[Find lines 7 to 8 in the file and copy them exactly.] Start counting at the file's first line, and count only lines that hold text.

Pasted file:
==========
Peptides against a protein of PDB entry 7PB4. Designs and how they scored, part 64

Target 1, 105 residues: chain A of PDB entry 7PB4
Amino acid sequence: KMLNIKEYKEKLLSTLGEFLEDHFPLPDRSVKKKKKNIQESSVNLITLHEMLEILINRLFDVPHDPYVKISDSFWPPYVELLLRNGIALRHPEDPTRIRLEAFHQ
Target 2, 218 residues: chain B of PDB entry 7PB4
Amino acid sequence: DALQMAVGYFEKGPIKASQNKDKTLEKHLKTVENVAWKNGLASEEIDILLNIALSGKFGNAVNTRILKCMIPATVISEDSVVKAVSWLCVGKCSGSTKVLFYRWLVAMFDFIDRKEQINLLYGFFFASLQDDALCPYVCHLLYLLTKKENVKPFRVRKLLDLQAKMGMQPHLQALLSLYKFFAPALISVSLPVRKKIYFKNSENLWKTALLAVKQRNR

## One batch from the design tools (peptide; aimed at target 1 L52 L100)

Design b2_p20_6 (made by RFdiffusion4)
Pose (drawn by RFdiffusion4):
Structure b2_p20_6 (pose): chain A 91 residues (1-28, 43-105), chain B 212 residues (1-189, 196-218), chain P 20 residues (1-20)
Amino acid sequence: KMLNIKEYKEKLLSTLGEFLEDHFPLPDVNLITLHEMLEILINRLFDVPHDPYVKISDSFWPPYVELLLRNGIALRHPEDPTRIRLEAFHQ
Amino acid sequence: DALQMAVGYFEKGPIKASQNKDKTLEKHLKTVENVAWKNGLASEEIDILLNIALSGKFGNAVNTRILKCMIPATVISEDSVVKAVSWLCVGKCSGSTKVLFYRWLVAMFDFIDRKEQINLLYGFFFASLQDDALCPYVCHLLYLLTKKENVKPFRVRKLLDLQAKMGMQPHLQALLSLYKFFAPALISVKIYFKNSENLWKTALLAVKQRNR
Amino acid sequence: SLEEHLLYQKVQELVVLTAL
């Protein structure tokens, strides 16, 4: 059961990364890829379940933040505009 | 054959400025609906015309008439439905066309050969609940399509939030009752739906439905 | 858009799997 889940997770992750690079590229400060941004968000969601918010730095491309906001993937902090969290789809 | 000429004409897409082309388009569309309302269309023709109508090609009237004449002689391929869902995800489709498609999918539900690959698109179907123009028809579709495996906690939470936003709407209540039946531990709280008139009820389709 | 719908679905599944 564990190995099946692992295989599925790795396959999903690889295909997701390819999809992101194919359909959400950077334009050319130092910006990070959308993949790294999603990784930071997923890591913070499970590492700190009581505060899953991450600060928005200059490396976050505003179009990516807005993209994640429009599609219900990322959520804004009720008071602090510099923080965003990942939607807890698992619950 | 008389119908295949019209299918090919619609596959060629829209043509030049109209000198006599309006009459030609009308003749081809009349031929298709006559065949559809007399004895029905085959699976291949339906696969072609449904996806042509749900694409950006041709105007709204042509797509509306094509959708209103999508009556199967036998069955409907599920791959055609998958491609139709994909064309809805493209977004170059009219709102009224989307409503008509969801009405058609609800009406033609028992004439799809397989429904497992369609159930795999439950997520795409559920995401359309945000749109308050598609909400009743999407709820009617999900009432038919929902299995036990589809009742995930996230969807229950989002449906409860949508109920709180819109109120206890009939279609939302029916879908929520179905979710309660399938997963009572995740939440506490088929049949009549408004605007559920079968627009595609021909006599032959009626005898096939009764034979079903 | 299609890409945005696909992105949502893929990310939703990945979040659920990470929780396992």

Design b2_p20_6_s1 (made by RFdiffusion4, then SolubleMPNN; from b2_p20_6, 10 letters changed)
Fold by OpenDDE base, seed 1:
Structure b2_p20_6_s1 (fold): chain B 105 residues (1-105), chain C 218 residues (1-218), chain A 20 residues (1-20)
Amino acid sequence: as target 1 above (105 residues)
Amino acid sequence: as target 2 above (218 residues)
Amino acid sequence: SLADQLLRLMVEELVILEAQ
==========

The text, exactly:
Design b2_p20_6 (made by RFdiffusion4)
Pose (drawn by RFdiffusion4):